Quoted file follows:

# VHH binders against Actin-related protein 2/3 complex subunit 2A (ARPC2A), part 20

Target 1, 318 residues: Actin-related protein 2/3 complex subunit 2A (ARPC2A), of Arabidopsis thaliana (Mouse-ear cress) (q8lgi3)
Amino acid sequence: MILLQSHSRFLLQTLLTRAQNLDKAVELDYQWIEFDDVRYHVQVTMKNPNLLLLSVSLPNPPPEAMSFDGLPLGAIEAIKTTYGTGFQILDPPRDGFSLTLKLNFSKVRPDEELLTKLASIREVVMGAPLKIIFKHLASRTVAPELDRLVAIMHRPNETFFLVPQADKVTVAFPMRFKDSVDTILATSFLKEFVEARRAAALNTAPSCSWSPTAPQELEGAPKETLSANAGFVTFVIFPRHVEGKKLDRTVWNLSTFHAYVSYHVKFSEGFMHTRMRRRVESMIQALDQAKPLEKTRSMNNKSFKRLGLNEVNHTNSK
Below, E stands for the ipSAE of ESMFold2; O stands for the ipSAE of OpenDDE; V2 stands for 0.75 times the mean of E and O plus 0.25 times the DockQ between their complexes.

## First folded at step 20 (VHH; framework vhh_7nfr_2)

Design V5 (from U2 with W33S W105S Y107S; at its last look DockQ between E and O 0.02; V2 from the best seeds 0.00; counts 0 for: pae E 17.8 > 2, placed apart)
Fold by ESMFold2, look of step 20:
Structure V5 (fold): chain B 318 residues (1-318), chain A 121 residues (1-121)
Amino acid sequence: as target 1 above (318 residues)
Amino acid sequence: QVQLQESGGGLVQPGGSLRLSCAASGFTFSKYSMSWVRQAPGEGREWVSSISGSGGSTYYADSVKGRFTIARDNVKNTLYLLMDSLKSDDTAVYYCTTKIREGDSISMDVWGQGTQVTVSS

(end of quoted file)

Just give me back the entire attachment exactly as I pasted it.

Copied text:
# VHH binders against Actin-related protein 2/3 complex subunit 2A (ARPC2A), part 20

Target 1, 318 residues: Actin-related protein 2/3 complex subunit 2A (ARPC2A), of Arabidopsis thaliana (Mouse-ear cress) (q8lgi3)
Amino acid sequence: MILLQSHSRFLLQTLLTRAQNLDKAVELDYQWIEFDDVRYHVQVTMKNPNLLLLSVSLPNPPPEAMSFDGLPLGAIEAIKTTYGTGFQILDPPRDGFSLTLKLNFSKVRPDEELLTKLASIREVVMGAPLKIIFKHLASRTVAPELDRLVAIMHRPNETFFLVPQADKVTVAFPMRFKDSVDTILATSFLKEFVEARRAAALNTAPSCSWSPTAPQELEGAPKETLSANAGFVTFVIFPRHVEGKKLDRTVWNLSTFHAYVSYHVKFSEGFMHTRMRRRVESMIQALDQAKPLEKTRSMNNKSFKRLGLNEVNHTNSK
Below, E stands for the ipSAE of ESMFold2; O stands for the ipSAE of OpenDDE; V2 stands for 0.75 times the mean of E and O plus 0.25 times the DockQ between their complexes.

## First folded at step 20 (VHH; framework vhh_7nfr_2)

Design V5 (from U2 with W33S W105S Y107S; at its last look DockQ between E and O 0.02; V2 from the best seeds 0.00; counts 0 for: pae E 17.8 > 2, placed apart)
Fold by ESMFold2, look of step 20:
Structure V5 (fold): chain B 318 residues (1-318), chain A 121 residues (1-121)
Amino acid sequence: as target 1 above (318 residues)
Amino acid sequence: QVQLQESGGGLVQPGGSLRLSCAASGFTFSKYSMSWVRQAPGEGREWVSSISGSGGSTYYADSVKGRFTIARDNVKNTLYLLMDSLKSDDTAVYYCTTKIREGDSISMDVWGQGTQVTVSS